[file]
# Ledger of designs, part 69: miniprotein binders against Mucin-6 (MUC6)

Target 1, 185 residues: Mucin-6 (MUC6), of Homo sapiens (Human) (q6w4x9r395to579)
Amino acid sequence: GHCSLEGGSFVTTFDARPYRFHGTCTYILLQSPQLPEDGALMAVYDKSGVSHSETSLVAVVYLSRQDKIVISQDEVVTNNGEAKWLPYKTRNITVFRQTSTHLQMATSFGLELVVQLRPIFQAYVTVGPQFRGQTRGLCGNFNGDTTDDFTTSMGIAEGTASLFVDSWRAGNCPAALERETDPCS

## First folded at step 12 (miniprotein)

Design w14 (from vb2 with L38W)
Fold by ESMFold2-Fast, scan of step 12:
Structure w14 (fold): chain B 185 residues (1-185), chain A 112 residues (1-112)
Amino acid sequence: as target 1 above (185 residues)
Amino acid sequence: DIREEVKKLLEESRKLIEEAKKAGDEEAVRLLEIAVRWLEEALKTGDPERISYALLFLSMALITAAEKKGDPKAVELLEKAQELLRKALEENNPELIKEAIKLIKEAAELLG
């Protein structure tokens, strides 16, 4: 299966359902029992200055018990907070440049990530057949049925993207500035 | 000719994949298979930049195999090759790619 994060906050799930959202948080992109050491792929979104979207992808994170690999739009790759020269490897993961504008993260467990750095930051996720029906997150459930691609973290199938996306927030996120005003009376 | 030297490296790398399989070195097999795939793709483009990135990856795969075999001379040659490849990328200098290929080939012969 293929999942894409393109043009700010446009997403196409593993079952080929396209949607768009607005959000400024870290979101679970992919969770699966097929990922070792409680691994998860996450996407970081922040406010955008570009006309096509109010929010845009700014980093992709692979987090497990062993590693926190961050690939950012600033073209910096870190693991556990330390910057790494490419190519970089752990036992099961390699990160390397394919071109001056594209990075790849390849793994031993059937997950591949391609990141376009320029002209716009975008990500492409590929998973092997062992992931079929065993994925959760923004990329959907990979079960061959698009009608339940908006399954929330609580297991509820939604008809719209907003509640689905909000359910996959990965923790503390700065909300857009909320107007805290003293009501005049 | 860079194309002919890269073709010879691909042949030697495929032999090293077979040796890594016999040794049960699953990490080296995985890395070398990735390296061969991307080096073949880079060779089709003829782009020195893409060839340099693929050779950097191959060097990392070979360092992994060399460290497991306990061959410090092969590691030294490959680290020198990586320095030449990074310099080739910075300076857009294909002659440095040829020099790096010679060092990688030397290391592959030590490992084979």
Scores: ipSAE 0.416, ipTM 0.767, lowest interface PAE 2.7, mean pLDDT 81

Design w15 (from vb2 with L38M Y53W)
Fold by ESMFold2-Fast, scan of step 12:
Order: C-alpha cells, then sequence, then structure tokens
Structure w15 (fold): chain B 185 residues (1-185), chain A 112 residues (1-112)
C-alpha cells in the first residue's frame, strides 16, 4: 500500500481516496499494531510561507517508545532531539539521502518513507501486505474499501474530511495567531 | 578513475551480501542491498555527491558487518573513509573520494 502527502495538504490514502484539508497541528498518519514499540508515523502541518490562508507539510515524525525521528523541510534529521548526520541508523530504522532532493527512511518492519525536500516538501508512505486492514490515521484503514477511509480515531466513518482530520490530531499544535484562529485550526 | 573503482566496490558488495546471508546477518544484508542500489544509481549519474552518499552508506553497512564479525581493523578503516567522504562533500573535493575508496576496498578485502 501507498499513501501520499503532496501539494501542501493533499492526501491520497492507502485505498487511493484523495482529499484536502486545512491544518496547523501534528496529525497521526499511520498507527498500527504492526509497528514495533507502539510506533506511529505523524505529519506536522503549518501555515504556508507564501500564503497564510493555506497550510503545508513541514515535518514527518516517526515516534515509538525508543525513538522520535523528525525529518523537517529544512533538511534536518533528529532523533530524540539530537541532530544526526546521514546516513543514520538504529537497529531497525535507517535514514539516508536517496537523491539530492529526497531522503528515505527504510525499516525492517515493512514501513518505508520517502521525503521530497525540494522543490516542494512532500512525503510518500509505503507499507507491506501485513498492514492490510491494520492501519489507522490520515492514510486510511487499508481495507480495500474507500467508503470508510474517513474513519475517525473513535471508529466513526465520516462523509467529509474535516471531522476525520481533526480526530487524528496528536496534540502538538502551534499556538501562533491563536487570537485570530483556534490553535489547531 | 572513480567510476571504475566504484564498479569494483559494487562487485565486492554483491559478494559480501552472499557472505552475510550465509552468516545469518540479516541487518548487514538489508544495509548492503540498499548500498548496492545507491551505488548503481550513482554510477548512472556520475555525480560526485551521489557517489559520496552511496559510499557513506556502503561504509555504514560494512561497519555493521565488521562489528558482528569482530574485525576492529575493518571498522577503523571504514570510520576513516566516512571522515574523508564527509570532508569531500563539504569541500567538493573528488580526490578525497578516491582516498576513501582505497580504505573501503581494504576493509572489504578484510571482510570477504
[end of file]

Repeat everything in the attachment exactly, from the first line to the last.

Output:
# Ledger of designs, part 69: miniprotein binders against Mucin-6 (MUC6)

Target 1, 185 residues: Mucin-6 (MUC6), of Homo sapiens (Human) (q6w4x9r395to579)
Amino acid sequence: GHCSLEGGSFVTTFDARPYRFHGTCTYILLQSPQLPEDGALMAVYDKSGVSHSETSLVAVVYLSRQDKIVISQDEVVTNNGEAKWLPYKTRNITVFRQTSTHLQMATSFGLELVVQLRPIFQAYVTVGPQFRGQTRGLCGNFNGDTTDDFTTSMGIAEGTASLFVDSWRAGNCPAALERETDPCS

## First folded at step 12 (miniprotein)

Design w14 (from vb2 with L38W)
Fold by ESMFold2-Fast, scan of step 12:
Structure w14 (fold): chain B 185 residues (1-185), chain A 112 residues (1-112)
Amino acid sequence: as target 1 above (185 residues)
Amino acid sequence: DIREEVKKLLEESRKLIEEAKKAGDEEAVRLLEIAVRWLEEALKTGDPERISYALLFLSMALITAAEKKGDPKAVELLEKAQELLRKALEENNPELIKEAIKLIKEAAELLG
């Protein structure tokens, strides 16, 4: 299966359902029992200055018990907070440049990530057949049925993207500035 | 000719994949298979930049195999090759790619 994060906050799930959202948080992109050491792929979104979207992808994170690999739009790759020269490897993961504008993260467990750095930051996720029906997150459930691609973290199938996306927030996120005003009376 | 030297490296790398399989070195097999795939793709483009990135990856795969075999001379040659490849990328200098290929080939012969 293929999942894409393109043009700010446009997403196409593993079952080929396209949607768009607005959000400024870290979101679970992919969770699966097929990922070792409680691994998860996450996407970081922040406010955008570009006309096509109010929010845009700014980093992709692979987090497990062993590693926190961050690939950012600033073209910096870190693991556990330390910057790494490419190519970089752990036992099961390699990160390397394919071109001056594209990075790849390849793994031993059937997950591949391609990141376009320029002209716009975008990500492409590929998973092997062992992931079929065993994925959760923004990329959907990979079960061959698009009608339940908006399954929330609580297991509820939604008809719209907003509640689905909000359910996959990965923790503390700065909300857009909320107007805290003293009501005049 | 860079194309002919890269073709010879691909042949030697495929032999090293077979040796890594016999040794049960699953990490080296995985890395070398990735390296061969991307080096073949880079060779089709003829782009020195893409060839340099693929050779950097191959060097990392070979360092992994060399460290497991306990061959410090092969590691030294490959680290020198990586320095030449990074310099080739910075300076857009294909002659440095040829020099790096010679060092990688030397290391592959030590490992084979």
Scores: ipSAE 0.416, ipTM 0.767, lowest interface PAE 2.7, mean pLDDT 81

Design w15 (from vb2 with L38M Y53W)
Fold by ESMFold2-Fast, scan of step 12:
Order: C-alpha cells, then sequence, then structure tokens
Structure w15 (fold): chain B 185 residues (1-185), chain A 112 residues (1-112)
C-alpha cells in the first residue's frame, strides 16, 4: 500500500481516496499494531510561507517508545532531539539521502518513507501486505474499501474530511495567531 | 578513475551480501542491498555527491558487518573513509573520494 502527502495538504490514502484539508497541528498518519514499540508515523502541518490562508507539510515524525525521528523541510534529521548526520541508523530504522532532493527512511518492519525536500516538501508512505486492514490515521484503514477511509480515531466513518482530520490530531499544535484562529485550526 | 573503482566496490558488495546471508546477518544484508542500489544509481549519474552518499552508506553497512564479525581493523578503516567522504562533500573535493575508496576496498578485502 501507498499513501501520499503532496501539494501542501493533499492526501491520497492507502485505498487511493484523495482529499484536502486545512491544518496547523501534528496529525497521526499511520498507527498500527504492526509497528514495533507502539510506533506511529505523524505529519506536522503549518501555515504556508507564501500564503497564510493555506497550510503545508513541514515535518514527518516517526515516534515509538525508543525513538522520535523528525525529518523537517529544512533538511534536518533528529532523533530524540539530537541532530544526526546521514546516513543514520538504529537497529531497525535507517535514514539516508536517496537523491539530492529526497531522503528515505527504510525499516525492517515493512514501513518505508520517502521525503521530497525540494522543490516542494512532500512525503510518500509505503507499507507491506501485513498492514492490510491494520492501519489507522490520515492514510486510511487499508481495507480495500474507500467508503470508510474517513474513519475517525473513535471508529466513526465520516462523509467529509474535516471531522476525520481533526480526530487524528496528536496534540502538538502551534499556538501562533491563536487570537485570530483556534490553535489547531 | 572513480567510476571504475566504484564498479569494483559494487562487485565486492554483491559478494559480501552472499557472505552475510550465509552468516545469518540479516541487518548487514538489508544495509548492503540498499548500498548496492545507491551505488548503481550513482554510477548512472556520475555525480560526485551521489557517489559520496552511496559510499557513506556502503561504509555504514560494512561497519555493521565488521562489528558482528569482530574485525576492529575493518571498522577503523571504514570510520576513516566516512571522515574523508564527509570532508569531500563539504569541500567538493573528488580526490578525497578516491582516498576513501582505497580504505573501503581494504576493509572489504578484510571482510570477504